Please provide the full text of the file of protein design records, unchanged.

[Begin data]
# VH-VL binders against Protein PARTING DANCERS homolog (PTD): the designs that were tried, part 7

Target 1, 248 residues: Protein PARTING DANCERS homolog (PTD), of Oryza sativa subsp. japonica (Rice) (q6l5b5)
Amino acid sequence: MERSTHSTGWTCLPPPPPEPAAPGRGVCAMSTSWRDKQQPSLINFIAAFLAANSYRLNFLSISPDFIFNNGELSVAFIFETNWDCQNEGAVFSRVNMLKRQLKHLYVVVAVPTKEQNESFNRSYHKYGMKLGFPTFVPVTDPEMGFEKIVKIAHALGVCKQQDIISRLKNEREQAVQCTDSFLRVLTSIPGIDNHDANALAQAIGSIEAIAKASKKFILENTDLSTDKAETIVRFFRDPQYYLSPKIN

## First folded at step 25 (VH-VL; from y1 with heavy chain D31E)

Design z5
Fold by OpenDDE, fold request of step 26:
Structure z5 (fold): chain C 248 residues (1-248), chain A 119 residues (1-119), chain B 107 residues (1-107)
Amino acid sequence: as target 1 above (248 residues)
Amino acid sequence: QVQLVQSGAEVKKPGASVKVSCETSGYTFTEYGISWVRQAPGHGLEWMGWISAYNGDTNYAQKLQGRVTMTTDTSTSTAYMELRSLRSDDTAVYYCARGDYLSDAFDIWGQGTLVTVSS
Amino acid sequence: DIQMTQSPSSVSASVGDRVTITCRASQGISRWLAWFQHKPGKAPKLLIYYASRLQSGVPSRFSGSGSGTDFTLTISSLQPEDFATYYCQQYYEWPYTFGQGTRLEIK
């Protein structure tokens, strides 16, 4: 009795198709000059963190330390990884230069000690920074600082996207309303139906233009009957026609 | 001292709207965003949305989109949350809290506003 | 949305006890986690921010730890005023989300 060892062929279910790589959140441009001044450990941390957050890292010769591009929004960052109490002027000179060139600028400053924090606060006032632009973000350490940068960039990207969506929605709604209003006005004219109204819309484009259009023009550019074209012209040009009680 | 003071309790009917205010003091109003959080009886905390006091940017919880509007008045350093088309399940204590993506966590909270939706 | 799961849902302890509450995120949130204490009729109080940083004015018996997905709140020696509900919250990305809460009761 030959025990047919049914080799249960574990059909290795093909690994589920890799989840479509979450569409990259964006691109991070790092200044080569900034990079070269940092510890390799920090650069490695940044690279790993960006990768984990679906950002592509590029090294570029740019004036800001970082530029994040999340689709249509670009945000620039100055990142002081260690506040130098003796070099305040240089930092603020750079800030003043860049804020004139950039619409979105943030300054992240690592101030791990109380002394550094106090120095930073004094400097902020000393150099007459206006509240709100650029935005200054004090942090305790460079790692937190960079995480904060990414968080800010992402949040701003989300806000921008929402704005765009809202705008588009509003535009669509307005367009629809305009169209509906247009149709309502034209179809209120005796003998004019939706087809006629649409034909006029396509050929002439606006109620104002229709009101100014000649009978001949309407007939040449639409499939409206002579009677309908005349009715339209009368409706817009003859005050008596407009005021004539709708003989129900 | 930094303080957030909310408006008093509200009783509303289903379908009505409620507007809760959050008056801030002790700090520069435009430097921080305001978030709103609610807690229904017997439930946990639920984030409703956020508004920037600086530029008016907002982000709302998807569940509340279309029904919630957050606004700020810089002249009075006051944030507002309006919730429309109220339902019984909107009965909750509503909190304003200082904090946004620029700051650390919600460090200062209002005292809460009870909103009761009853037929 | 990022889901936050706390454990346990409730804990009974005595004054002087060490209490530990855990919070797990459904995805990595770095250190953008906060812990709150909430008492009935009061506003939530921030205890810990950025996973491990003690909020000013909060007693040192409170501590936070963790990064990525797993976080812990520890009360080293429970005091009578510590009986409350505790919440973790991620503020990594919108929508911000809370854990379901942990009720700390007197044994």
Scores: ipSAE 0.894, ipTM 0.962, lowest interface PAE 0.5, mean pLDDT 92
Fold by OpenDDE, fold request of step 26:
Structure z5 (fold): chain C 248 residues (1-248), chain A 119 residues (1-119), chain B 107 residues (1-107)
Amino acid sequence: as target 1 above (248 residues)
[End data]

# VH-VL binders against Protein PARTING DANCERS homolog (PTD): the designs that were tried, part 7

Target 1, 248 residues: Protein PARTING DANCERS homolog (PTD), of Oryza sativa subsp. japonica (Rice) (q6l5b5)
Amino acid sequence: MERSTHSTGWTCLPPPPPEPAAPGRGVCAMSTSWRDKQQPSLINFIAAFLAANSYRLNFLSISPDFIFNNGELSVAFIFETNWDCQNEGAVFSRVNMLKRQLKHLYVVVAVPTKEQNESFNRSYHKYGMKLGFPTFVPVTDPEMGFEKIVKIAHALGVCKQQDIISRLKNEREQAVQCTDSFLRVLTSIPGIDNHDANALAQAIGSIEAIAKASKKFILENTDLSTDKAETIVRFFRDPQYYLSPKIN

## First folded at step 25 (VH-VL; from y1 with heavy chain D31E)

Design z5
Fold by OpenDDE, fold request of step 26:
Structure z5 (fold): chain C 248 residues (1-248), chain A 119 residues (1-119), chain B 107 residues (1-107)
Amino acid sequence: as target 1 above (248 residues)
Amino acid sequence: QVQLVQSGAEVKKPGASVKVSCETSGYTFTEYGISWVRQAPGHGLEWMGWISAYNGDTNYAQKLQGRVTMTTDTSTSTAYMELRSLRSDDTAVYYCARGDYLSDAFDIWGQGTLVTVSS
Amino acid sequence: DIQMTQSPSSVSASVGDRVTITCRASQGISRWLAWFQHKPGKAPKLLIYYASRLQSGVPSRFSGSGSGTDFTLTISSLQPEDFATYYCQQYYEWPYTFGQGTRLEIK
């Protein structure tokens, strides 16, 4: 009795198709000059963190330390990884230069000690920074600082996207309303139906233009009957026609 | 001292709207965003949305989109949350809290506003 | 949305006890986690921010730890005023989300 060892062929279910790589959140441009001044450990941390957050890292010769591009929004960052109490002027000179060139600028400053924090606060006032632009973000350490940068960039990207969506929605709604209003006005004219109204819309484009259009023009550019074209012209040009009680 | 003071309790009917205010003091109003959080009886905390006091940017919880509007008045350093088309399940204590993506966590909270939706 | 799961849902302890509450995120949130204490009729109080940083004015018996997905709140020696509900919250990305809460009761 030959025990047919049914080799249960574990059909290795093909690994589920890799989840479509979450569409990259964006691109991070790092200044080569900034990079070269940092510890390799920090650069490695940044690279790993960006990768984990679906950002592509590029090294570029740019004036800001970082530029994040999340689709249509670009945000620039100055990142002081260690506040130098003796070099305040240089930092603020750079800030003043860049804020004139950039619409979105943030300054992240690592101030791990109380002394550094106090120095930073004094400097902020000393150099007459206006509240709100650029935005200054004090942090305790460079790692937190960079995480904060990414968080800010992402949040701003989300806000921008929402704005765009809202705008588009509003535009669509307005367009629809305009169209509906247009149709309502034209179809209120005796003998004019939706087809006629649409034909006029396509050929002439606006109620104002229709009101100014000649009978001949309407007939040449639409499939409206002579009677309908005349009715339209009368409706817009003859005050008596407009005021004539709708003989129900 | 930094303080957030909310408006008093509200009783509303289903379908009505409620507007809760959050008056801030002790700090520069435009430097921080305001978030709103609610807690229904017997439930946990639920984030409703956020508004920037600086530029008016907002982000709302998807569940509340279309029904919630957050606004700020810089002249009075006051944030507002309006919730429309109220339902019984909107009965909750509503909190304003200082904090946004620029700051650390919600460090200062209002005292809460009870909103009761009853037929 | 990022889901936050706390454990346990409730804990009974005595004054002087060490209490530990855990919070797990459904995805990595770095250190953008906060812990709150909430008492009935009061506003939530921030205890810990950025996973491990003690909020000013909060007693040192409170501590936070963790990064990525797993976080812990520890009360080293429970005091009578510590009986409350505790919440973790991620503020990594919108929508911000809370854990379901942990009720700390007197044994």
Scores: ipSAE 0.894, ipTM 0.962, lowest interface PAE 0.5, mean pLDDT 92
Fold by OpenDDE, fold request of step 26:
Structure z5 (fold): chain C 248 residues (1-248), chain A 119 residues (1-119), chain B 107 residues (1-107)
Amino acid sequence: as target 1 above (248 residues)